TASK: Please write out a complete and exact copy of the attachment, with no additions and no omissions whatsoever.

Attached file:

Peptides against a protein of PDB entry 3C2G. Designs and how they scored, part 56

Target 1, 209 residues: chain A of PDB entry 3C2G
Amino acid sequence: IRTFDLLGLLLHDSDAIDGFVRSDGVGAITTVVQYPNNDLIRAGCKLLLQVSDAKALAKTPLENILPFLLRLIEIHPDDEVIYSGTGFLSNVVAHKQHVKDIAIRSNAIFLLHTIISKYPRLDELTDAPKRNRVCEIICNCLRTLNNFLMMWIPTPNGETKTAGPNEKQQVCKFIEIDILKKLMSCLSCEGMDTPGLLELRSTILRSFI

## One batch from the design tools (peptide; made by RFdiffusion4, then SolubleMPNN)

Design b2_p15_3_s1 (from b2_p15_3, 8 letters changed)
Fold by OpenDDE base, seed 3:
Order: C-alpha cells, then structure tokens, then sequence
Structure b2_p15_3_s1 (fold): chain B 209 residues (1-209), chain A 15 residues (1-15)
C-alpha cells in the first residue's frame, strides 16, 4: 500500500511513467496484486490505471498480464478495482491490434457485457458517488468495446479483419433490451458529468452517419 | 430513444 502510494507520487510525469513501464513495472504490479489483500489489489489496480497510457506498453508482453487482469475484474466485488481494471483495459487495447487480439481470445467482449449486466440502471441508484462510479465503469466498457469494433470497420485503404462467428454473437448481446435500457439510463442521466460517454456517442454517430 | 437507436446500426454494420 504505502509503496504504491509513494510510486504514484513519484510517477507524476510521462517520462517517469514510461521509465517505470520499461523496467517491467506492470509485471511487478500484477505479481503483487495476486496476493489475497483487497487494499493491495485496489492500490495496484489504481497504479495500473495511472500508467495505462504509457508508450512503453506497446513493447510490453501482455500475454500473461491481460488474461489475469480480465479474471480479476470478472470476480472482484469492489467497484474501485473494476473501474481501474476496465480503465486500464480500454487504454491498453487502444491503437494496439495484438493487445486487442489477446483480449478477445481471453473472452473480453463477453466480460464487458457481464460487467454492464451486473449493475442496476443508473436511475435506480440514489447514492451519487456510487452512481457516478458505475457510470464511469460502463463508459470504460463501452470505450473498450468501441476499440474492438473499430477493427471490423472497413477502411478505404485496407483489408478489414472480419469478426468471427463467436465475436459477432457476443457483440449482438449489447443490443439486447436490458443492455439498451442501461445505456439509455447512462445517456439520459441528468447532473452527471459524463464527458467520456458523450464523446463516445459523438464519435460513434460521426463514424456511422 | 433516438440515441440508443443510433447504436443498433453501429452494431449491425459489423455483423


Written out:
Peptides against a protein of PDB entry 3C2G. Designs and how they scored, part 56

Target 1, 209 residues: chain A of PDB entry 3C2G
Amino acid sequence: IRTFDLLGLLLHDSDAIDGFVRSDGVGAITTVVQYPNNDLIRAGCKLLLQVSDAKALAKTPLENILPFLLRLIEIHPDDEVIYSGTGFLSNVVAHKQHVKDIAIRSNAIFLLHTIISKYPRLDELTDAPKRNRVCEIICNCLRTLNNFLMMWIPTPNGETKTAGPNEKQQVCKFIEIDILKKLMSCLSCEGMDTPGLLELRSTILRSFI

## One batch from the design tools (peptide; made by RFdiffusion4, then SolubleMPNN)

Design b2_p15_3_s1 (from b2_p15_3, 8 letters changed)
Fold by OpenDDE base, seed 3:
Order: C-alpha cells, then structure tokens, then sequence
Structure b2_p15_3_s1 (fold): chain B 209 residues (1-209), chain A 15 residues (1-15)
C-alpha cells in the first residue's frame, strides 16, 4: 500500500511513467496484486490505471498480464478495482491490434457485457458517488468495446479483419433490451458529468452517419 | 430513444 502510494507520487510525469513501464513495472504490479489483500489489489489496480497510457506498453508482453487482469475484474466485488481494471483495459487495447487480439481470445467482449449486466440502471441508484462510479465503469466498457469494433470497420485503404462467428454473437448481446435500457439510463442521466460517454456517442454517430 | 437507436446500426454494420 504505502509503496504504491509513494510510486504514484513519484510517477507524476510521462517520462517517469514510461521509465517505470520499461523496467517491467506492470509485471511487478500484477505479481503483487495476486496476493489475497483487497487494499493491495485496489492500490495496484489504481497504479495500473495511472500508467495505462504509457508508450512503453506497446513493447510490453501482455500475454500473461491481460488474461489475469480480465479474471480479476470478472470476480472482484469492489467497484474501485473494476473501474481501474476496465480503465486500464480500454487504454491498453487502444491503437494496439495484438493487445486487442489477446483480449478477445481471453473472452473480453463477453466480460464487458457481464460487467454492464451486473449493475442496476443508473436511475435506480440514489447514492451519487456510487452512481457516478458505475457510470464511469460502463463508459470504460463501452470505450473498450468501441476499440474492438473499430477493427471490423472497413477502411478505404485496407483489408478489414472480419469478426468471427463467436465475436459477432457476443457483440449482438449489447443490443439486447436490458443492455439498451442501461445505456439509455447512462445517456439520459441528468447532473452527471459524463464527458467520456458523450464523446463516445459523438464519435460513434460521426463514424456511422 | 433516438440515441440508443443510433447504436443498433453501429452494431449491425459489423455483423